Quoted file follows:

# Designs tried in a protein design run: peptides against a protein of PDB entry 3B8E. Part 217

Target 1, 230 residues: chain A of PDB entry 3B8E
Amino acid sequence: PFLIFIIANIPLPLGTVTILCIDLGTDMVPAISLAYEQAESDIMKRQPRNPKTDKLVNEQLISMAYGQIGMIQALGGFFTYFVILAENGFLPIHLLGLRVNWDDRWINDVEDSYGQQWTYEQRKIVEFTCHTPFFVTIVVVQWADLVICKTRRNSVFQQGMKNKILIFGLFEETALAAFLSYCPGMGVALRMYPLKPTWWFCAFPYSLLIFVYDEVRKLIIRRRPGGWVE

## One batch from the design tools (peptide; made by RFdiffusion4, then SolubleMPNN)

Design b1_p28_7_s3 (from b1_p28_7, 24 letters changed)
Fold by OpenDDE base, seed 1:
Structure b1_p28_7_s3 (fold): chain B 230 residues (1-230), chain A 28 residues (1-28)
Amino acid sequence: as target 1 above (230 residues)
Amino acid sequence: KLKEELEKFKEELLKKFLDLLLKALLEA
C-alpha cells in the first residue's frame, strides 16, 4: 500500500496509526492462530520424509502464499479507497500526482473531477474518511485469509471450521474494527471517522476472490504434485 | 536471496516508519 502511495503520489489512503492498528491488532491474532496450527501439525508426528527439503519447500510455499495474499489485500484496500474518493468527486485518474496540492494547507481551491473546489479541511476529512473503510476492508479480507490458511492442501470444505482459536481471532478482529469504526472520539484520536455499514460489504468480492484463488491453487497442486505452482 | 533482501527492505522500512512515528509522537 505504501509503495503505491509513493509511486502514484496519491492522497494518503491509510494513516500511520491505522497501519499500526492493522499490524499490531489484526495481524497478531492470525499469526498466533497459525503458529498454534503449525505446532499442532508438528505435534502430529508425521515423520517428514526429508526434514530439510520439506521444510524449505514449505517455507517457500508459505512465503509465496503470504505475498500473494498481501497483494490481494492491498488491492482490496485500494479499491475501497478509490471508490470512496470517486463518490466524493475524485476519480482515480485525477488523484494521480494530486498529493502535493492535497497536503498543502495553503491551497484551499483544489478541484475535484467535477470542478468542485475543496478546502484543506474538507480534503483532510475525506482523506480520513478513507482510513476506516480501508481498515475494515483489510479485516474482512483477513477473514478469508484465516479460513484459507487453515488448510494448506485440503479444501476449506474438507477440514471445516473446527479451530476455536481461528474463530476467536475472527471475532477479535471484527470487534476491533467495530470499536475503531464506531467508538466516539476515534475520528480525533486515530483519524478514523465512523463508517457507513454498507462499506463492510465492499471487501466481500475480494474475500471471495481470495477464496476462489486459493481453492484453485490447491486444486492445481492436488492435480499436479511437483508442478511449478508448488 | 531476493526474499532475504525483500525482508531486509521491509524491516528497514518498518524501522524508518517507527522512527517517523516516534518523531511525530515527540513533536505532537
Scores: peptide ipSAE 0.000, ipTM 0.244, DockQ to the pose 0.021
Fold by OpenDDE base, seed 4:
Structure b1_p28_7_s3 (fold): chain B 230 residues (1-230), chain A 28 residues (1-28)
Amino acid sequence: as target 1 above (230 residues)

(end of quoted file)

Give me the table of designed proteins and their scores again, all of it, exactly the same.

# Designs tried in a protein design run: peptides against a protein of PDB entry 3B8E. Part 217

Target 1, 230 residues: chain A of PDB entry 3B8E
Amino acid sequence: PFLIFIIANIPLPLGTVTILCIDLGTDMVPAISLAYEQAESDIMKRQPRNPKTDKLVNEQLISMAYGQIGMIQALGGFFTYFVILAENGFLPIHLLGLRVNWDDRWINDVEDSYGQQWTYEQRKIVEFTCHTPFFVTIVVVQWADLVICKTRRNSVFQQGMKNKILIFGLFEETALAAFLSYCPGMGVALRMYPLKPTWWFCAFPYSLLIFVYDEVRKLIIRRRPGGWVE

## One batch from the design tools (peptide; made by RFdiffusion4, then SolubleMPNN)

Design b1_p28_7_s3 (from b1_p28_7, 24 letters changed)
Fold by OpenDDE base, seed 1:
Structure b1_p28_7_s3 (fold): chain B 230 residues (1-230), chain A 28 residues (1-28)
Amino acid sequence: as target 1 above (230 residues)
Amino acid sequence: KLKEELEKFKEELLKKFLDLLLKALLEA
C-alpha cells in the first residue's frame, strides 16, 4: 500500500496509526492462530520424509502464499479507497500526482473531477474518511485469509471450521474494527471517522476472490504434485 | 536471496516508519 502511495503520489489512503492498528491488532491474532496450527501439525508426528527439503519447500510455499495474499489485500484496500474518493468527486485518474496540492494547507481551491473546489479541511476529512473503510476492508479480507490458511492442501470444505482459536481471532478482529469504526472520539484520536455499514460489504468480492484463488491453487497442486505452482 | 533482501527492505522500512512515528509522537 505504501509503495503505491509513493509511486502514484496519491492522497494518503491509510494513516500511520491505522497501519499500526492493522499490524499490531489484526495481524497478531492470525499469526498466533497459525503458529498454534503449525505446532499442532508438528505435534502430529508425521515423520517428514526429508526434514530439510520439506521444510524449505514449505517455507517457500508459505512465503509465496503470504505475498500473494498481501497483494490481494492491498488491492482490496485500494479499491475501497478509490471508490470512496470517486463518490466524493475524485476519480482515480485525477488523484494521480494530486498529493502535493492535497497536503498543502495553503491551497484551499483544489478541484475535484467535477470542478468542485475543496478546502484543506474538507480534503483532510475525506482523506480520513478513507482510513476506516480501508481498515475494515483489510479485516474482512483477513477473514478469508484465516479460513484459507487453515488448510494448506485440503479444501476449506474438507477440514471445516473446527479451530476455536481461528474463530476467536475472527471475532477479535471484527470487534476491533467495530470499536475503531464506531467508538466516539476515534475520528480525533486515530483519524478514523465512523463508517457507513454498507462499506463492510465492499471487501466481500475480494474475500471471495481470495477464496476462489486459493481453492484453485490447491486444486492445481492436488492435480499436479511437483508442478511449478508448488 | 531476493526474499532475504525483500525482508531486509521491509524491516528497514518498518524501522524508518517507527522512527517517523516516534518523531511525530515527540513533536505532537
Scores: peptide ipSAE 0.000, ipTM 0.244, DockQ to the pose 0.021
Fold by OpenDDE base, seed 4:
Structure b1_p28_7_s3 (fold): chain B 230 residues (1-230), chain A 28 residues (1-28)
Amino acid sequence: as target 1 above (230 residues)